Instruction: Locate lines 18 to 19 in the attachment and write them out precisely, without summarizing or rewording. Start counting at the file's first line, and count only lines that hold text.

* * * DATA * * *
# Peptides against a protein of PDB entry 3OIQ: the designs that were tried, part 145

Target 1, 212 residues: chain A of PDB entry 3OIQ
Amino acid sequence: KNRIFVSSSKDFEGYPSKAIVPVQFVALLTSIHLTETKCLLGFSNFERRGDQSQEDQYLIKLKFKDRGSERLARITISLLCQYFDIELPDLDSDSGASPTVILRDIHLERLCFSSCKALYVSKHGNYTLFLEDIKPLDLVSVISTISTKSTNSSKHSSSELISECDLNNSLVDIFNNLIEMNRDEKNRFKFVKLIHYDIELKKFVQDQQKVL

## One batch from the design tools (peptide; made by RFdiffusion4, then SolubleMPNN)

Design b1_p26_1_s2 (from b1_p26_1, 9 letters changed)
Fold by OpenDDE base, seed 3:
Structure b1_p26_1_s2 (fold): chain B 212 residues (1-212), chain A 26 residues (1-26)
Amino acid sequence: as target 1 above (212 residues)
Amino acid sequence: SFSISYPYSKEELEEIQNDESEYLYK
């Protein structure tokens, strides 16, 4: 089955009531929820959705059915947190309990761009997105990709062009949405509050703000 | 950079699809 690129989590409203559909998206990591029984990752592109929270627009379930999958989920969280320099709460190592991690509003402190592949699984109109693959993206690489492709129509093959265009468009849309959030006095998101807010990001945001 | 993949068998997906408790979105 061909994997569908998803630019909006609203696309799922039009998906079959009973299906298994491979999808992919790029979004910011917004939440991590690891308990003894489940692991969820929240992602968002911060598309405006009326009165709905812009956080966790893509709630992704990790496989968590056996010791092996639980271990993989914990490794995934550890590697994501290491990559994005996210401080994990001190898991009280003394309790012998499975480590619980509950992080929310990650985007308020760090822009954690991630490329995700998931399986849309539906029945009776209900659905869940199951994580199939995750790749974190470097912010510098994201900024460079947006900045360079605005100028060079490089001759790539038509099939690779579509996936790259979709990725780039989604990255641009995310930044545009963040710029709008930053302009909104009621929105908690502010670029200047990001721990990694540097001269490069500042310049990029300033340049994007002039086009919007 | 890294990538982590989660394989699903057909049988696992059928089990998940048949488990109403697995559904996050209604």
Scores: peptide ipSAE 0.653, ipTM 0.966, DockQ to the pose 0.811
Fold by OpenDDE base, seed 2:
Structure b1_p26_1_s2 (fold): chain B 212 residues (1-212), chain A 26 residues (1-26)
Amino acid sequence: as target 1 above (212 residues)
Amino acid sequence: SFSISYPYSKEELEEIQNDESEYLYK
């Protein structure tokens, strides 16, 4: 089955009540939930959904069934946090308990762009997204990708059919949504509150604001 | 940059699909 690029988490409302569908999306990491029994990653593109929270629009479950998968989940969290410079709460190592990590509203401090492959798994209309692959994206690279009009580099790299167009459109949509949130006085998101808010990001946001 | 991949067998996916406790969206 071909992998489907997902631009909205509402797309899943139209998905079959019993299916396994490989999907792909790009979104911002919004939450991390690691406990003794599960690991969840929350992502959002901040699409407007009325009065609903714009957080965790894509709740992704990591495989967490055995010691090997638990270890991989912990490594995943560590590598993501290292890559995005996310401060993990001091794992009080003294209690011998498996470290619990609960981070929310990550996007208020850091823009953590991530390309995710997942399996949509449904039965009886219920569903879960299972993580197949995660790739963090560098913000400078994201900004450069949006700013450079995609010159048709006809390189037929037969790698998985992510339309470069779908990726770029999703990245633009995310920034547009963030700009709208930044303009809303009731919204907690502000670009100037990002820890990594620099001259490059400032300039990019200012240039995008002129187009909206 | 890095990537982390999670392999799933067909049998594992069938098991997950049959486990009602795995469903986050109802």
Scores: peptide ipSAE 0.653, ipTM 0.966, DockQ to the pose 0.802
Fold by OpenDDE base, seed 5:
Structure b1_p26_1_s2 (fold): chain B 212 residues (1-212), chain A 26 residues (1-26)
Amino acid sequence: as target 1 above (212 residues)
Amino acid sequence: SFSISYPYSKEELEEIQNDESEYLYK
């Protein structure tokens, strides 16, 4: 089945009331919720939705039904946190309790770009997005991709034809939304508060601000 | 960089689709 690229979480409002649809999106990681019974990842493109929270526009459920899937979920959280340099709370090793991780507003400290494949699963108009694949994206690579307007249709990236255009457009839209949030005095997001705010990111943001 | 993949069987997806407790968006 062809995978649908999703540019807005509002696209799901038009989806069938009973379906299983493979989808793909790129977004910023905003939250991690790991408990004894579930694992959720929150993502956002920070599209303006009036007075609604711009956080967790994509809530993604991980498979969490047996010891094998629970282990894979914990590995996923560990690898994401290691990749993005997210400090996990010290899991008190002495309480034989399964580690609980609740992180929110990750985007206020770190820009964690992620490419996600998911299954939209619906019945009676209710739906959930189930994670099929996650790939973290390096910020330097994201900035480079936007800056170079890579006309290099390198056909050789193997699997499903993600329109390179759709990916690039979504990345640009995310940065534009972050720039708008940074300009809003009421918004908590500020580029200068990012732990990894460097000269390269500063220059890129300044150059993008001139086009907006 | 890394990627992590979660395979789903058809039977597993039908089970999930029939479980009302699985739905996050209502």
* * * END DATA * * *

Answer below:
Fold by OpenDDE base, seed 5:
Structure b1_p26_1_s2 (fold): chain B 212 residues (1-212), chain A 26 residues (1-26)